Saying "Good Job" is a Bad Job, Parents
Often, I get in arguments with my 3 year old, Richie, over things like eating carrots. Arguing with a child, a teacher once told me, is like mud wrestling with a pig. You both get muddy, but the pig enjoys it. But I don't think either of us enjoys it. It's just that Richie doesn't know any better.
Also, he thinks that by yelling, "That's not a big idea!" he wins the fight, even as he sits in timeout. And somehow, I always feel like I lost.
There are plenty of mistakes to be made in parenting that become clear as soon as you make them.
But parenting experts can't keep their jobs if they tell you about obvious mistakes. Instead, they have to find obscure errors. Things you're doing wrong without even knowing it.
Like telling your children, "Good job."
That is way too vague, a recent Associated Press article said.
They need not only specific praise, but gender-specific praise, says British parenting counselor and consultant Elizabeth Hartley-Brewer in the article.
Praising boys in flowery superlatives, for instance, makes them "uncomfortable."
Make no mistake. Boys need praise. It's just that if you praise them, they will feel responsible for your happiness. So it's a wash.
Don't even get this expert started on girls. If they hear, "Good job," they feel good. Temporarily. This kind of praise starts them on a downward cycle of needing approval for every little thing they do.
I imagine that before you know it, your daughter is a grown woman brushing her teeth, thinking, "No one is saying anything. I'm brushing every last tooth in my head but not getting any compliments. Am I doing this wrong?"
And parents only have themselves to blame for praising her unspecifically.
What to do? Substitute "clever," "thoughtful," and "creative" for "good."
But don't be too wordy, lest the children misinterpret your words.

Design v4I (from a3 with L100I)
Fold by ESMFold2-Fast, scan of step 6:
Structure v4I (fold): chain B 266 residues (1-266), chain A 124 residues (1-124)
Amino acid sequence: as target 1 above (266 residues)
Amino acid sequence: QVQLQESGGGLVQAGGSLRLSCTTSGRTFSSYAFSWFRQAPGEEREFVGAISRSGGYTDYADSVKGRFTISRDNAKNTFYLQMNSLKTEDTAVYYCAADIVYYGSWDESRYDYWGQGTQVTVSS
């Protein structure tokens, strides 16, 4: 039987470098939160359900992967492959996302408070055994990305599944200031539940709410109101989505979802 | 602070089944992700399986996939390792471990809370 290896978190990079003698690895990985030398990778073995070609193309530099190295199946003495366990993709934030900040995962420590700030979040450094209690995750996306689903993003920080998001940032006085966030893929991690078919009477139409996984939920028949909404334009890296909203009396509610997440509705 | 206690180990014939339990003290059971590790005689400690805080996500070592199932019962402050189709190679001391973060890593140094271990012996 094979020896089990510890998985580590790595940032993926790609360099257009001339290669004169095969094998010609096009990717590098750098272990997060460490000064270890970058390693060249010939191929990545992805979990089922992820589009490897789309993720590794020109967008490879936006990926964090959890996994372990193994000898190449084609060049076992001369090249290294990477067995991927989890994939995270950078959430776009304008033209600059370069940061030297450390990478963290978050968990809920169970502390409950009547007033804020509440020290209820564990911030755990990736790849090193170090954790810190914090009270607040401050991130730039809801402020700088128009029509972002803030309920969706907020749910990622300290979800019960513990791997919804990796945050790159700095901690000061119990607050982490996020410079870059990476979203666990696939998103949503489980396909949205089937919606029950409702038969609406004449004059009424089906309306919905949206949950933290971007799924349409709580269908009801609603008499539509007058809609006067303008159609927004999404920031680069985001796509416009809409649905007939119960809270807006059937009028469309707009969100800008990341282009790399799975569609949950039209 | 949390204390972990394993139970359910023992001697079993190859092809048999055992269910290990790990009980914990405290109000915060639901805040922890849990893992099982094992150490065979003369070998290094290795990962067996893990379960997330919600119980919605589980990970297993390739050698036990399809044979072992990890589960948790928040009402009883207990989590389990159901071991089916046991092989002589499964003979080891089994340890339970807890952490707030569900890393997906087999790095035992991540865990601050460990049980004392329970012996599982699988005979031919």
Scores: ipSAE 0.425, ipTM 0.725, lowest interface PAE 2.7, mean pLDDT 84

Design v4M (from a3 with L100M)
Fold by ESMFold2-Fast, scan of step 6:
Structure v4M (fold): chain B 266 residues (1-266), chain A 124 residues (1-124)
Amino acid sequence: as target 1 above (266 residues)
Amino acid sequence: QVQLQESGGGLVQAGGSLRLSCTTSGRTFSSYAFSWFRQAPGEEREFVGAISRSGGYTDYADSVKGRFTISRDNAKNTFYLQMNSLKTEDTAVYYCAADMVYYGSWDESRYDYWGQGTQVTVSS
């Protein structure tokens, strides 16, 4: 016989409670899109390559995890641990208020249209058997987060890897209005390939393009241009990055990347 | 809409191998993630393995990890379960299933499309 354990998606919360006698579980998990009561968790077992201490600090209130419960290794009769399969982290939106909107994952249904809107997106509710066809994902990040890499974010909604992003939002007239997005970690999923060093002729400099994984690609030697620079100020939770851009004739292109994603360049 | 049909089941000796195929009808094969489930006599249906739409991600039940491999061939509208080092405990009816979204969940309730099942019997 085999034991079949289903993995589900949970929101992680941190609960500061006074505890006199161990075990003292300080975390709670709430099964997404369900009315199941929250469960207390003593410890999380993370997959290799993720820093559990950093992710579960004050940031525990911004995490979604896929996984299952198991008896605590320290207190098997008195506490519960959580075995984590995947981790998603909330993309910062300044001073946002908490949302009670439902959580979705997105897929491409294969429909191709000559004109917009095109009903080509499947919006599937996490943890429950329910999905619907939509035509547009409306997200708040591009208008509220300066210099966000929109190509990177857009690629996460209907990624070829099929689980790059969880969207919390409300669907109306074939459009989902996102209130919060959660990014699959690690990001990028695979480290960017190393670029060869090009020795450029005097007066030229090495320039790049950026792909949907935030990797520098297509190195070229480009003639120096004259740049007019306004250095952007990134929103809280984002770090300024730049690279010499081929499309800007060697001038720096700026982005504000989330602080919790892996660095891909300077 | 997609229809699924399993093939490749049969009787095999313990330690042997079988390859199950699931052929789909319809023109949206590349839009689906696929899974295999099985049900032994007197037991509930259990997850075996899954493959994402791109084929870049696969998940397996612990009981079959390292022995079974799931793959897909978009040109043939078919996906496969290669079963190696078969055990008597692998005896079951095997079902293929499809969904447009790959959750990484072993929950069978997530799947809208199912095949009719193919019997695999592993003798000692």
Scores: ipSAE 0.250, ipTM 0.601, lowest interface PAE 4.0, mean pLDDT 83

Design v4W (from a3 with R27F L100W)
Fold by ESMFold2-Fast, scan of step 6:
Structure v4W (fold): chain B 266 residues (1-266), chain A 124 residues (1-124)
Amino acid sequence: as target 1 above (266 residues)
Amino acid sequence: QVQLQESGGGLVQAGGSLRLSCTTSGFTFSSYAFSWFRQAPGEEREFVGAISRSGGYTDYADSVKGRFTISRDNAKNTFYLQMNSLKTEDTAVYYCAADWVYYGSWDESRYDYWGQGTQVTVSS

Example: You say, "That's a clever creation. What a thoughtful child!"
The child broods. "What did mom mean by 'clever'? And since when am I a 'thoughtful' child? Whatever happened to 'good job'? Is mom making a vague reference to my work ethic?"
Again, all your fault. You should have never praised him so wordily.
So here's what you do, the article says. You ask questions. Ask them what they were thinking when they painted something.
After reading the article, I think that's too vague and leaves room for misinterpretation, due to the popular catch phrase, "What were you thinking?"
Instead, I recommend asking specific questions like, "That's an interesting choice to color the elephants blue. Is that a reference to the Republican states?" and "Who are your major influences?" and "In spite of your obvious political references in your art work, you seem to have stayed out of the political limelight so far. Was that a conscious choice?"
When I ask these things, Richie might just keep coloring, seemingly oblivious to my parenting skills. But I can see his self-esteem swelling. Or can I? Am I doing a clever job? I am? Well, what is that supposed to mean?
All I can hope for is that when he grows up, he'll be happy. No that's not all. On Mother's Day some year, I'd like him to tell me, in whatever words, actions, or facial expressions he chooses, "Good job."